Truth in Advertising

archive4

The ad from Tu-ka mobile phones below shows 100 Japanese men and women representing the current demographic breakdown of the nation. And as the caption on the top says (日本って、おじさんとおばさんの国なんだ!), Japanese has become a country of all old-people.

I have never thought that the Japanese Pop Culture explosion was necessarily a inevitable development, but more of a consequence of the huge baby boom in the ’60s and the proliferation of single-child families in the ’70s. Back then, young people made up about 20% of the population and companies developed products for this huge youth market.

In the next century, Japan will be 20-25% elderly, which could not be a good thing for the youth culture industry. Are we already seeing the effect of this demographic change in the current decline of the music and fashion industries? Tu-ka is working hard to develop special cell phones for technophobic grandparents. That’s manpower taken away from dedication to younger demographic markets.

W. David MARX (Marxy)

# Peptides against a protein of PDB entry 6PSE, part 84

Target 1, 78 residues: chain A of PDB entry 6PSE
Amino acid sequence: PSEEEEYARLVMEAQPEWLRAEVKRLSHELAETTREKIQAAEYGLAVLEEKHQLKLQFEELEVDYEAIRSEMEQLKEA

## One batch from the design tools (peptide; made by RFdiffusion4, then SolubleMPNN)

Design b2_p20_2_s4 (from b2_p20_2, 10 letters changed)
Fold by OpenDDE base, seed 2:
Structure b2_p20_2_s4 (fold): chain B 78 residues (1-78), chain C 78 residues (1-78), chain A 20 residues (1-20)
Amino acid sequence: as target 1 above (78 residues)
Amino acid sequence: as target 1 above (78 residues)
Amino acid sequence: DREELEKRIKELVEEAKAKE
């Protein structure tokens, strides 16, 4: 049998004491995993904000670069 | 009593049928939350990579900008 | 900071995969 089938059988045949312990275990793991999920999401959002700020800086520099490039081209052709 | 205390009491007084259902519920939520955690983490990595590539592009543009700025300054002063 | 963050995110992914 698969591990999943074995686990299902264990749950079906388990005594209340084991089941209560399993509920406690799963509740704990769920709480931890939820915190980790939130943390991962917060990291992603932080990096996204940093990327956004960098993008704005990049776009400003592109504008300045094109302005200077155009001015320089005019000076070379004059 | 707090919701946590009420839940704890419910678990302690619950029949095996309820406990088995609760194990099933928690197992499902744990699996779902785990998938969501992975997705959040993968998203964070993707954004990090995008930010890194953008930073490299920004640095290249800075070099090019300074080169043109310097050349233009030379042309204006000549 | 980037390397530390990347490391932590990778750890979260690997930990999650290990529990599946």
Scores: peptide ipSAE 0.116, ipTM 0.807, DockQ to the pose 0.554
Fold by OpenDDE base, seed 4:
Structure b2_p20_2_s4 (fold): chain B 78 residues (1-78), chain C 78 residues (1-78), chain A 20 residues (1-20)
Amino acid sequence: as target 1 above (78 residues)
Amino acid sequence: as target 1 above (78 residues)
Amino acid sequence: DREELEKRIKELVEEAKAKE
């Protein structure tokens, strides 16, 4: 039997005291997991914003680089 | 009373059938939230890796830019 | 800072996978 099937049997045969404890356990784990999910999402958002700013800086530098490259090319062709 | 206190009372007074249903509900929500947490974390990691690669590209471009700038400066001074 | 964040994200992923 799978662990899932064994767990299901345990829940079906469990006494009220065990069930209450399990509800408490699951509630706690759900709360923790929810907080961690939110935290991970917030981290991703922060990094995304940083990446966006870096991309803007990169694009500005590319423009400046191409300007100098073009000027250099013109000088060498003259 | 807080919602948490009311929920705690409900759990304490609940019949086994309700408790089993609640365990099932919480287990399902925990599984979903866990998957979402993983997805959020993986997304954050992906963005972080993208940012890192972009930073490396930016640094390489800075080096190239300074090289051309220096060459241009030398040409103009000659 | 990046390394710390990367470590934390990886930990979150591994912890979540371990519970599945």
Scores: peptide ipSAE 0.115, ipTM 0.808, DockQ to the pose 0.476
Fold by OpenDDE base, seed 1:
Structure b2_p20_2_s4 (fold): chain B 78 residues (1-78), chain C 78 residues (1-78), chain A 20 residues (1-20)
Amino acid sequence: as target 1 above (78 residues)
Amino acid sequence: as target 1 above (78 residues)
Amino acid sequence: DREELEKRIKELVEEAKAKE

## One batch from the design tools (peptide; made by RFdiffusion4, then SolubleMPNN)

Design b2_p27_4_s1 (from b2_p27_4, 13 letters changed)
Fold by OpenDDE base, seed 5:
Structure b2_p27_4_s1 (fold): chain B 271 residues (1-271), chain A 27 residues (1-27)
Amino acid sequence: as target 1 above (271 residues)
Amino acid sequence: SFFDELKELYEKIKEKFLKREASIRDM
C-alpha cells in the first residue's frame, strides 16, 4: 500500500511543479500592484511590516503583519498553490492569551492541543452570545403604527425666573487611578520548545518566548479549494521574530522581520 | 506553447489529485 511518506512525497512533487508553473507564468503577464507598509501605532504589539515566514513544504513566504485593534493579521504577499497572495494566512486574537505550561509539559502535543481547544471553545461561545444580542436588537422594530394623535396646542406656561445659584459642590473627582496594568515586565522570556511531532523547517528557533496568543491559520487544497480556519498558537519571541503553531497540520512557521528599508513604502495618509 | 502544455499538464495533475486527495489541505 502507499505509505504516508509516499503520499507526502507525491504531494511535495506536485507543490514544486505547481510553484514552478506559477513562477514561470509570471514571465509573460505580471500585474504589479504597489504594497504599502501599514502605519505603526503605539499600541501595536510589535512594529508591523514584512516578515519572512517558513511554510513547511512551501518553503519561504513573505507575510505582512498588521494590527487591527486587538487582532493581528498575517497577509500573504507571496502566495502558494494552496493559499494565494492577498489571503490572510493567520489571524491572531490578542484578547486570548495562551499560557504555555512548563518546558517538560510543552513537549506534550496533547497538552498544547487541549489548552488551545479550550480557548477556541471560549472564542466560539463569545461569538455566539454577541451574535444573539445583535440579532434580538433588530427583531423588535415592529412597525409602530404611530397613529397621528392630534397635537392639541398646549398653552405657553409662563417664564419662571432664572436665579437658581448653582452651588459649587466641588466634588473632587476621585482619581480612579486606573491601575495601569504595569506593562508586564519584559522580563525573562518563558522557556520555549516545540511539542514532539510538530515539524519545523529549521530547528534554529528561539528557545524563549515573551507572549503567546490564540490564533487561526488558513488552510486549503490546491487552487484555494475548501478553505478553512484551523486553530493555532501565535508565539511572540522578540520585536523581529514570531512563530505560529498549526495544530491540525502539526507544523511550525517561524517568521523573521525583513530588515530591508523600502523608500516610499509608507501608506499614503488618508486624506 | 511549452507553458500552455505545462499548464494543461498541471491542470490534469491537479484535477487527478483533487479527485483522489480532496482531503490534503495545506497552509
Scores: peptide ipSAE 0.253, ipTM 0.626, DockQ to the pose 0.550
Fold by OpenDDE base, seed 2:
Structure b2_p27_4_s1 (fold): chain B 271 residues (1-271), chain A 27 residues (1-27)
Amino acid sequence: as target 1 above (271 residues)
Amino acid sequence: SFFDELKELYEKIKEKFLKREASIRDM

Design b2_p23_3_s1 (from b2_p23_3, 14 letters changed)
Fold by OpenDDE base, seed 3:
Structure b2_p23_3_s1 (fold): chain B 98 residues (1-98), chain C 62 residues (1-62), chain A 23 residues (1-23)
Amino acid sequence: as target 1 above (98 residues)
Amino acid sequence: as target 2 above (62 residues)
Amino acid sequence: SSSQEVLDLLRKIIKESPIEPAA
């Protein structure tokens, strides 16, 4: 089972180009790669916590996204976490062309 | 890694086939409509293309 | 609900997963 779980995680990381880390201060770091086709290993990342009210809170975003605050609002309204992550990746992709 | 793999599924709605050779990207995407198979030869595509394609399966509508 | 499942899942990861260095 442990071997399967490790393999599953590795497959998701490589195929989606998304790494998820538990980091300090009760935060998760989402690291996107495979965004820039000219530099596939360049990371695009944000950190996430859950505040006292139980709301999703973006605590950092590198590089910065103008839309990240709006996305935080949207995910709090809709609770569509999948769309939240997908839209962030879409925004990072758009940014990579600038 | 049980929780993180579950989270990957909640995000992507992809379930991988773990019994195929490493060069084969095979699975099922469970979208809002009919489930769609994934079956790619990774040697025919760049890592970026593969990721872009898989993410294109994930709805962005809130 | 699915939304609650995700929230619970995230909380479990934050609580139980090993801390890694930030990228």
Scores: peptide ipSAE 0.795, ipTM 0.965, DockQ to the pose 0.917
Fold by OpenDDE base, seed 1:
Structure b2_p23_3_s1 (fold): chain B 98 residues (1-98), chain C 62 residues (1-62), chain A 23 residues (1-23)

January 15, 2005

Marxy wrote a lot of essays back on his old site Néomarxisme. This is one of them.

One Response

  1. Brad Says:

    I thought it was more like 60-65% elderly within the next few decades. Or is that just hyperbole?

    One positive side effect, though, is that this elderly explosion is lighting a fire under all of the companies with anything to do with robotics, to get their act in gear and get some intelligent robots up and running. Not just Roombas, but full blown Qrios and Asimos in order to be a care taker for the elderly when their children can’t or won’t stick around to help out. Why do you think the robots are all 3-4 feet tall? To be eye level with someone who is sitting down/can’t stand up.

    I’m all for more product dev for us current youngsters (well, I’d like to think I am), but anything that pushes robot development is alright by me.